“Although America is firmly profit-driven in comparison to New Zealand, both student groups understood the value of having an entrepreneurial mindset along with a strong focus and need of being proactive in the environment you are placed in. This made me appreciate the work we do at Velocity and the value we have for entrepreneurs–being self-driven and committed to excel,” Nicholas says.

Delaney Huffman, one of the E-Scholars and a tax intern at Delap LLP, says: “Overall I learned so much from this trip. I love how many small businesses are in Auckland, how diverse the culture is, and how accepting everyone there is. The attitude New Zealand portrays is exactly what I want from my future business.”

Regarding the Velocity Programme, Delaney says, she “loved how students were in charge of the programme and collectively decided how it was being run. I think this is perfect! Students should be deciding what they want to do within the programme since it is about them”.

“I was really surprised to see how much we all have in common with the Velocity students. We all share a very similar understanding and love for entrepreneurship. Most of us want to help support the community and people around us and just want to make a small difference in the world for the better,” Delaney says.

“Auckland is definitely filled with a good attitude toward immigrants and I guess that can be partially (if not mostly) attributed to the fact that immigrants play a crucial role in New Zealand’s demographic and economy,” says E-Scholar Ernesto Zurita Ruiz, a Cost Engineering Intern at the U.S. Army Corps of Engineers.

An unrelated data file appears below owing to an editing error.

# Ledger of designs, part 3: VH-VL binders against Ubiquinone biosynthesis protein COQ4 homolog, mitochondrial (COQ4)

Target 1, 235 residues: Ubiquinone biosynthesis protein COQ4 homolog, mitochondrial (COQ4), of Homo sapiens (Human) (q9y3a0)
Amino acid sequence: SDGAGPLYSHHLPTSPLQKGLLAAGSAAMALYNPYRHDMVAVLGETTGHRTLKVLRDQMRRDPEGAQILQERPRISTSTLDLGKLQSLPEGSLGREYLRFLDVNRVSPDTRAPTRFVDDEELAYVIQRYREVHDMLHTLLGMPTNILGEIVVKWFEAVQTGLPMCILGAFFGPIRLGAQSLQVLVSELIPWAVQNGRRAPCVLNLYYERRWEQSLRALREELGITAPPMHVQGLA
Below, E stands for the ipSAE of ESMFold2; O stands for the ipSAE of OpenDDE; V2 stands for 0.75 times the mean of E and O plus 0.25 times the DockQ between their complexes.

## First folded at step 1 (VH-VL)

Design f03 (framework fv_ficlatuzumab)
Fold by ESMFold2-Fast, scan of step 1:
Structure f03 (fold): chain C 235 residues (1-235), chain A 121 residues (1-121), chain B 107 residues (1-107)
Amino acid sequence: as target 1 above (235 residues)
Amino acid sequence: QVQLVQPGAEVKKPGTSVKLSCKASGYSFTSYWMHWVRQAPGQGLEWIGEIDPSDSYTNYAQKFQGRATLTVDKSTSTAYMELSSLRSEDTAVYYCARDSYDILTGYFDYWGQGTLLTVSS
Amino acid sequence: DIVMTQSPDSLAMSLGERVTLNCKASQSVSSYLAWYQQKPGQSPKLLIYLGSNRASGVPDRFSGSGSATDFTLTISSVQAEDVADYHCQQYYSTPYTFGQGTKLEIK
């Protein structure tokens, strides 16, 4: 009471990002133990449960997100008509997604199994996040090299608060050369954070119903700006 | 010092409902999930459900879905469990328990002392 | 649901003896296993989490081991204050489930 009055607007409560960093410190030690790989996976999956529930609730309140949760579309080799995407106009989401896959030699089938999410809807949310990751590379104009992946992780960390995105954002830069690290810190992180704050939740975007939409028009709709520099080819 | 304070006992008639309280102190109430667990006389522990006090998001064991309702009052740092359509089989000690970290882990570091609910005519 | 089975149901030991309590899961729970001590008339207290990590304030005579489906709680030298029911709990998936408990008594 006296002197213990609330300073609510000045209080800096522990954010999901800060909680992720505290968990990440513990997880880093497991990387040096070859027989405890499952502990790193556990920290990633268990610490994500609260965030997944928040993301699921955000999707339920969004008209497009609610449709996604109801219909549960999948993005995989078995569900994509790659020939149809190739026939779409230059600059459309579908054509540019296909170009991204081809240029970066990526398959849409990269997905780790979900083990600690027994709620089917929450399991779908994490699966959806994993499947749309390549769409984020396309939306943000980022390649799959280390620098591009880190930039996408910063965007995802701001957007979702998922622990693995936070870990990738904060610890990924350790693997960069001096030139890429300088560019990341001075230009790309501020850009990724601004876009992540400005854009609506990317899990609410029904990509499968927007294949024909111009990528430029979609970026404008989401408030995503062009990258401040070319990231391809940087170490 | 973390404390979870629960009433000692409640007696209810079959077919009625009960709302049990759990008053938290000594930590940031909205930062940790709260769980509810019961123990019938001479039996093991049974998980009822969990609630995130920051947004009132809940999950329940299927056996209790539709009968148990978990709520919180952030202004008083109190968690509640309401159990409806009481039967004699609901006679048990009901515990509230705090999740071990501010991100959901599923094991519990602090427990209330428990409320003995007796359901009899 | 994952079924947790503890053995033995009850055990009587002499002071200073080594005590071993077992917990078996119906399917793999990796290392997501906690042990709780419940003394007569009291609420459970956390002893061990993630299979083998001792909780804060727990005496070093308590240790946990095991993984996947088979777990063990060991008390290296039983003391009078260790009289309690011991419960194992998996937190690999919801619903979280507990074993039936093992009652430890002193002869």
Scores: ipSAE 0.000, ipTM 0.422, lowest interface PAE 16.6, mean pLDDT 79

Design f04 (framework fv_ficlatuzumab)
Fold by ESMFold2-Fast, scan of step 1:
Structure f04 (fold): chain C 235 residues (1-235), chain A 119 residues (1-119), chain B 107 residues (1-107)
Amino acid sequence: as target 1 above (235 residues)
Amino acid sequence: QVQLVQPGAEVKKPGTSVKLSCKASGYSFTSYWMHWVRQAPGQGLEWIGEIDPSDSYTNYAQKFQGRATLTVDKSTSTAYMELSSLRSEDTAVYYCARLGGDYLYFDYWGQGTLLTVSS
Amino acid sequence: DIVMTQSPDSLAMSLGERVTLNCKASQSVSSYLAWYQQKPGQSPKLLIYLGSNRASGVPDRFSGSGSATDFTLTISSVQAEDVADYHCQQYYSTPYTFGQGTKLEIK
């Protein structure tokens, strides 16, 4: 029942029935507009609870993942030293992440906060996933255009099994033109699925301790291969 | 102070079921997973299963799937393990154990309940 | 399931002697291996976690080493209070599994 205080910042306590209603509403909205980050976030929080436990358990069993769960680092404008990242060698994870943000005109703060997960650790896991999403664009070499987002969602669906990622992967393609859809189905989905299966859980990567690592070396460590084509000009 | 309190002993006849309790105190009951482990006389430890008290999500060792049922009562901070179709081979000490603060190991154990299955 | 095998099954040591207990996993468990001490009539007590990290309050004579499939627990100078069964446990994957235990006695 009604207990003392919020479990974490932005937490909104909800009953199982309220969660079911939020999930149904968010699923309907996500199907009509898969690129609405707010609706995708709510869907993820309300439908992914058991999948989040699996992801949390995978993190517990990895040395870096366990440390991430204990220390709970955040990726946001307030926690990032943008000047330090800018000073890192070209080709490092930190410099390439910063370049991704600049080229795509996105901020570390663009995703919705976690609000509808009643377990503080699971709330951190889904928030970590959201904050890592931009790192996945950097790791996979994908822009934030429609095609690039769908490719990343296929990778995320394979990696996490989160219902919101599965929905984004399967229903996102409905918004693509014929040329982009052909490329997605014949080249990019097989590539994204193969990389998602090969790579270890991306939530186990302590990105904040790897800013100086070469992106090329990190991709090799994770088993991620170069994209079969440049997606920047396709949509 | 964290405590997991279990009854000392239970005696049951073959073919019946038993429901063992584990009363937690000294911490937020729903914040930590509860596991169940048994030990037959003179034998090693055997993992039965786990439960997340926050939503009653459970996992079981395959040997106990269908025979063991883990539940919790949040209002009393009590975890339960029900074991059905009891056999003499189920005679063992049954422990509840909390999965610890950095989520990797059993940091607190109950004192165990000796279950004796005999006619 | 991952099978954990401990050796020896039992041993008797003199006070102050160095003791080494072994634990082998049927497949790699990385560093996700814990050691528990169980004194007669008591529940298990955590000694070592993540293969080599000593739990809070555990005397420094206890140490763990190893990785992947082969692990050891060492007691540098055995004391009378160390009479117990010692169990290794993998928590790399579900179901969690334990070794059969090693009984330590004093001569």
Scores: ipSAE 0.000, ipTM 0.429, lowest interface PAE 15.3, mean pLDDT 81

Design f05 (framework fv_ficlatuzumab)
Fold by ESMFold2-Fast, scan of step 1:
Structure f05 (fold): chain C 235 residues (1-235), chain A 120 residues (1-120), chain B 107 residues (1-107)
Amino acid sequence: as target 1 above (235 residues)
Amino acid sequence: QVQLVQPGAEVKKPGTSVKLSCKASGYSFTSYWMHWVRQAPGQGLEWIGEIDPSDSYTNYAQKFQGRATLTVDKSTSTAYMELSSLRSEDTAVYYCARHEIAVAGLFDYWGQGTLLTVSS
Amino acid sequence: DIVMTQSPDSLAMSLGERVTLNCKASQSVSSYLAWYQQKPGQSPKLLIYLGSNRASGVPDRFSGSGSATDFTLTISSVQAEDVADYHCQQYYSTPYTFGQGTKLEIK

“One of the things I appreciated from Auckland was how well-assimilated the Māori culture and its people are in New Zealand culture and business. I love how Māori introduce themselves through their traditional greeting that speaks of their mountain. The world could learn more from New Zealand.

“What also makes New Zealand stand out is the concept of Kiwi ingenuity. You all take great pride in that and it is pretty true. You all are much more open-minded when it comes to social and environmental issues. I think that your environment that favours small businesses over corporations is what allows you all to find opportunity in any small corner or crack in the sidewalk. The concept of Kiwi ingenuity seems to be more of a small subsistence, a small side gig, or a motivation to make a social impact over large profits,” Ernesto says.

Since returning home to the United States, the Velocity and E-Scholar students have kept in touch. A new international network has formed amongst motivated future innovators who will no doubt stay connected for years to come.